By Jake J. Nho
I am not an Apple, that is to say I do not own a product from the American company Apple. This seems strange since most people say I am quite tech-savvy. But, no. No Apples in my life except for those times when I was laying out newspaper pages on the Macintosh.
Even a couple of month ago when I went to get a new smartphone ― had Jobs died earlier, I might have bought an iPhone, for sentimental reasons ― I did not get an iPhone.
I settled for the Galexy S2 which was just as powerful ― and I use this word carefully ― as any iPhone. Apple recently presented the iPhone 4S. No problems; I am good with my Galaxy.
Why I bring this up is that it is not the simple introduction of megahit products like the iPod and the iPhone that makes him significant.
He somehow had the power to look into the future and, as people say, gave consumers products they liked even before they knew it. How is that for foresight, and thus we called him a visionary.
This does not stop with consumers. My Galaxy, I truly believe, may never have been this good had it not been for iPhones. And it would not have inspired companies like HTC of Taiwan, now the world’s fourth largest smartphone maker after Samsung Electronics, Apple and Nokia.
With every single step, he took the future to a new level, a higher and arguably better plateau. The sky is the limit? I think he was shooting for more, much more.
You know, had it not been for Jobs, we might not have the computer mouse. Granted, he did not invent it, but he made it into a reality when others had given up. Had it not been the mouse, we could have had something much better, but probably not.
The most important part of Job’s achievements, if you haven’t heard it a hundred times already, is how he pushed for new innovations. Most of them took time but Jobs was a patient man: You wouldn’t imagine that of perhaps the most significant genius of our generation.
I have to steal some lines from an article written in a recent (Nov. 17) issue of Newsweek by Aaron Sorkin, a screenwriter and producer.
Apparently, Sorkin made a nice remark about the Mac (What is the difference between the Mac and the PC? Everything I’ve ever written, I’ve written on a Mac.)
So the phone relationship started (they never actually met). Nothing serious, until Jobs suggested that Sorkin does a Pixar (just in case, this is an animation picture company Jobs ran when he was kicked out of Apple) movie.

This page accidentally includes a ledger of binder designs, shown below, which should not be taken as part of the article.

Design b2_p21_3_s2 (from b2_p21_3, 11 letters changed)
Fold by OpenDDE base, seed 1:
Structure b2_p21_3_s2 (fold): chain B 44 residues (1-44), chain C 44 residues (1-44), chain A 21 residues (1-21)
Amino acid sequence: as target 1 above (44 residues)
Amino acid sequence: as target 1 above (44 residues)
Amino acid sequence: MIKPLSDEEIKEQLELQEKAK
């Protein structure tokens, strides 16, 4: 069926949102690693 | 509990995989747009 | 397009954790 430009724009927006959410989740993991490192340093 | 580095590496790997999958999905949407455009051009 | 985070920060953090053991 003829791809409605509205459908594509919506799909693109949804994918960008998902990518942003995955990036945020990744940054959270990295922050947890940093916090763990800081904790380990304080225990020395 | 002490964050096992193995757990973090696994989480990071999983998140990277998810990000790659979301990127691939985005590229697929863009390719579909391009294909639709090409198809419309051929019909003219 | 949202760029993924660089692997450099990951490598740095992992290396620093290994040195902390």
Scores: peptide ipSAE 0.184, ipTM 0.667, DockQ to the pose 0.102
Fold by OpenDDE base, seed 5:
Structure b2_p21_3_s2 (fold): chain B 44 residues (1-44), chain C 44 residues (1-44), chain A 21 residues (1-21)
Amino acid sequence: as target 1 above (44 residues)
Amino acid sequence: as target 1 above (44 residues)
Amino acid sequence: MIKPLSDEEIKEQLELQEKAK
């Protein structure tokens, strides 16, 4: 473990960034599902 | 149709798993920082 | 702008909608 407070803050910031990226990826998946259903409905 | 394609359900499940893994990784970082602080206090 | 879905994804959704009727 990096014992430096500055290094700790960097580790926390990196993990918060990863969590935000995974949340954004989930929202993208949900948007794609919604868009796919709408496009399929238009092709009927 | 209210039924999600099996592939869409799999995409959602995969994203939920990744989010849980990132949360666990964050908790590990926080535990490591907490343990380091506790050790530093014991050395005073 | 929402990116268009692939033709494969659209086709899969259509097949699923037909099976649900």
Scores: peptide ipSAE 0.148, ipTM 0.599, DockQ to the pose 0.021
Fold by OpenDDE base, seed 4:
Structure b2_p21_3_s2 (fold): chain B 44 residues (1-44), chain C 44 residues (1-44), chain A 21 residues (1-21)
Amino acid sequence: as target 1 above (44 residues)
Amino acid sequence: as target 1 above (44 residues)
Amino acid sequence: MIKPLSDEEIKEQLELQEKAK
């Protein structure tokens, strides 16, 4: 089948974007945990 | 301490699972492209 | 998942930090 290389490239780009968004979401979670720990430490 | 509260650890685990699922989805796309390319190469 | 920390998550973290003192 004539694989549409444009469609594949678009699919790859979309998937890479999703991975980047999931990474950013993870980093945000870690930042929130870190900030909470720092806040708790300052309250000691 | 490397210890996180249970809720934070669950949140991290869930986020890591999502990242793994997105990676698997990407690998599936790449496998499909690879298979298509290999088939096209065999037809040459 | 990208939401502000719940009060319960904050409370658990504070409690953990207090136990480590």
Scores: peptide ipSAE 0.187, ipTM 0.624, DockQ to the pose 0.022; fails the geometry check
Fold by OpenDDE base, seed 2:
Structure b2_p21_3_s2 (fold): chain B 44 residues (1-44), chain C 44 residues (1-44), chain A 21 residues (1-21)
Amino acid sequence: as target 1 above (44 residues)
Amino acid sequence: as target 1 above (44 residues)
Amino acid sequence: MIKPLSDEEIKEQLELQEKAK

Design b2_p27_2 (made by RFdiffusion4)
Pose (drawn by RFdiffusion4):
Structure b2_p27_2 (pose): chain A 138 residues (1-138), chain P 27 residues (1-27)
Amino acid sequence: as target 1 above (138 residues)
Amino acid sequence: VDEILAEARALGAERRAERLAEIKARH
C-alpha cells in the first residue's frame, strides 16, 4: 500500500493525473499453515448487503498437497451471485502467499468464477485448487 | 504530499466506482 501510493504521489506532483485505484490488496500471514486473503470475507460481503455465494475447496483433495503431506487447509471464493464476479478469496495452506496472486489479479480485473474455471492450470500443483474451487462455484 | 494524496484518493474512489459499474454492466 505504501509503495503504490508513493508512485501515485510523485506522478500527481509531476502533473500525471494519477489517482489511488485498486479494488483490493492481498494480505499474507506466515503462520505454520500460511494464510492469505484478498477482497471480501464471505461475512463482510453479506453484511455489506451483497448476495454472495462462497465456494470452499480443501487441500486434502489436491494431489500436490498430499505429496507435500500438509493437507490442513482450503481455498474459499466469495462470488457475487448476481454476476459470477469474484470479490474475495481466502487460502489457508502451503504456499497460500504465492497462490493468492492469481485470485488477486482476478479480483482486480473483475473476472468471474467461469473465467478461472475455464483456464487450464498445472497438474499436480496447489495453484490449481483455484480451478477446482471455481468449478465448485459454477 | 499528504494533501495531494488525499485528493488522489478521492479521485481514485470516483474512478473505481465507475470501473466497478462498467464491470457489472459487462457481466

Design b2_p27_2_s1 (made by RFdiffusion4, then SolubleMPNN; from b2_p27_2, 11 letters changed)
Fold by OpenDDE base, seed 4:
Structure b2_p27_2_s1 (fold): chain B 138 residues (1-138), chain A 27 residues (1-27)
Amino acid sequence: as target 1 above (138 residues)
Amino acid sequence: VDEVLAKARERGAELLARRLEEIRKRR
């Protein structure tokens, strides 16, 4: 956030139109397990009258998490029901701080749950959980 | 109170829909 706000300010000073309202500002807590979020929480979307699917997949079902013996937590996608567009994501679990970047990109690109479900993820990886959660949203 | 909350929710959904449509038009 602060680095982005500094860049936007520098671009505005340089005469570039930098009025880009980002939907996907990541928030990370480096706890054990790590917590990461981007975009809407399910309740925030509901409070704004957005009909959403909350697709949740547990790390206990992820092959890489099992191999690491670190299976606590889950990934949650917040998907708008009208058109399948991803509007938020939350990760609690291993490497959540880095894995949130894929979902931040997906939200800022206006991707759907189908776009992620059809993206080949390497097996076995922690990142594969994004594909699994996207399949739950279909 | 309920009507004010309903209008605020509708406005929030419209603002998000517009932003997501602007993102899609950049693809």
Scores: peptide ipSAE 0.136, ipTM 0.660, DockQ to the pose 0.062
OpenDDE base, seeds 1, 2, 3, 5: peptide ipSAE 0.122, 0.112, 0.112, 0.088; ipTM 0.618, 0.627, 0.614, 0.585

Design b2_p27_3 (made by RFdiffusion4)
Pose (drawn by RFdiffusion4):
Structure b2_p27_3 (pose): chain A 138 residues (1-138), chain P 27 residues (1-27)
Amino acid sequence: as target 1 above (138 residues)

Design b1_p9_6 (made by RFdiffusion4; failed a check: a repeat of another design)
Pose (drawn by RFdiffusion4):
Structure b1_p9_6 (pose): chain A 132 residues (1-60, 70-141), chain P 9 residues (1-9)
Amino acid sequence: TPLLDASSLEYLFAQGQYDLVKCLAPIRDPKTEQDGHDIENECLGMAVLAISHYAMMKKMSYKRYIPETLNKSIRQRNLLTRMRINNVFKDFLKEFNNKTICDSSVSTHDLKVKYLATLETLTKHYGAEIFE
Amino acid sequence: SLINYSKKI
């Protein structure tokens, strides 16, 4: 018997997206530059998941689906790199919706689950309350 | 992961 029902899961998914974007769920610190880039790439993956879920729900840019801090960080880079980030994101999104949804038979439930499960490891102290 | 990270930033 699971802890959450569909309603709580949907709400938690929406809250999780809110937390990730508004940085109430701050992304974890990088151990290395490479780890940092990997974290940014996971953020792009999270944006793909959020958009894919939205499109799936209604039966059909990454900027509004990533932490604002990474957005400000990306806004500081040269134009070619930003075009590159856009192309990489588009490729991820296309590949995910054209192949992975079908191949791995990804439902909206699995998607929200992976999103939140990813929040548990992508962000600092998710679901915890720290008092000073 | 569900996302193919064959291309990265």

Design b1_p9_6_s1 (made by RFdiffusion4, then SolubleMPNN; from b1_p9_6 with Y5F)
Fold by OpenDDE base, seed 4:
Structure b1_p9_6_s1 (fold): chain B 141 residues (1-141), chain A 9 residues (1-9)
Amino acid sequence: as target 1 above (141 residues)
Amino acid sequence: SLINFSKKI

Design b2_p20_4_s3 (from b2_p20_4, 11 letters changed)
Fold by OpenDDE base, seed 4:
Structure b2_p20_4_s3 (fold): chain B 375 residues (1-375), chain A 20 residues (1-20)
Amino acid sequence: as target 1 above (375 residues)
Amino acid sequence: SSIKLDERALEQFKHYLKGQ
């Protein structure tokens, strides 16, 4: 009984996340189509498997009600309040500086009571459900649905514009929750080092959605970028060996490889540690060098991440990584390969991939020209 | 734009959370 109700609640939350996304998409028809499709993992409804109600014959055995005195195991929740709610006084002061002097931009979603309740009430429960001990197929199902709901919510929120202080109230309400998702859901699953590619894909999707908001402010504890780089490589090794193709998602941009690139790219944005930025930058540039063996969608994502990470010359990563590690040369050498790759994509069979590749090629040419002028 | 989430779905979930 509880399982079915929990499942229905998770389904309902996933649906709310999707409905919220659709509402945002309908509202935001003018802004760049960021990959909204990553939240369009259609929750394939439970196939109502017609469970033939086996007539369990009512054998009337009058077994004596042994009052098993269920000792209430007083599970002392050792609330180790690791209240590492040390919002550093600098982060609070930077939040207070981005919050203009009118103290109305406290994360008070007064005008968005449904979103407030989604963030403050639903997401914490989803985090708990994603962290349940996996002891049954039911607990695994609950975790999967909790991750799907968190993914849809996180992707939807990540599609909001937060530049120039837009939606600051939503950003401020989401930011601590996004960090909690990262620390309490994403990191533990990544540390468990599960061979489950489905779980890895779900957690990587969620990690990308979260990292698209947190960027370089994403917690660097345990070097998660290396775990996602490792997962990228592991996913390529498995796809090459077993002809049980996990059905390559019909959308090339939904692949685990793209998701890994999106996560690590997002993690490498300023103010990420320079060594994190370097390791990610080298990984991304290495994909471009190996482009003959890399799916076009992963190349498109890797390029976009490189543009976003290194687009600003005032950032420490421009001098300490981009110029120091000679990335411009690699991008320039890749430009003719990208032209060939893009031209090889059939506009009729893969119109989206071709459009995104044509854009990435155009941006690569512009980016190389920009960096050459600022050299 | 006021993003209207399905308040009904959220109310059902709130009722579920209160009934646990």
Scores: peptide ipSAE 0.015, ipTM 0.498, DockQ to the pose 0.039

The conversation goes something like Jobs insisting that Sorkin takes it up. Sorkin goes on to say that he doesn’t think that he can make inanimate objects talk. And Jobs shoots back that when ``if you make them talk, they are not inanimate anymore.”
That is in essence the kind of person Jobs was, constantly challenging different boundaries but always taking the time to make sure that the ideas and products are ripe and within reachable limits, whatever that was for Jobs.
What Steve Jobs gave the world cannot be taken back. What we can hope for is for entrepreneurs and companies to follow his lead and think out of the box, something similar to experiencing the ``opening the box” whenever new Apple products come out.
I do not say that Apple products are great. They are good. But what is certain is that Jobs was ahead of our time and he took the industry and our thinking to new levels, providing consumers with more choices and better prices.
I feared, as everybody else, that he was going to die before his time and we did not want to let him go. There was a lot more left for him to do on Earth. Inspire, and then some.
The way he changed my life is the way he touched virtually everyone’s lives; how you do your office work, how you communicate, how you access information. How you can have limitless access to music, movies and whatever else. They are too many to list.
In doing so, Jobs pushed everybody to get off their butts and get to the ready because he was many steps ahead of you. He was, always.
The real test for Steve Jobs, I believe, is, ``Will Apple remain competitive despite his permanent departure?” Great leaders create organizations that function at the highest levels even in their absence.
For now, you have put in your time. It is time to rest, Steve Jobs.
Jake J. Nho has been a journalist and a marketing executive for the past 26 years. He can be reached at firstname.lastname@example.org.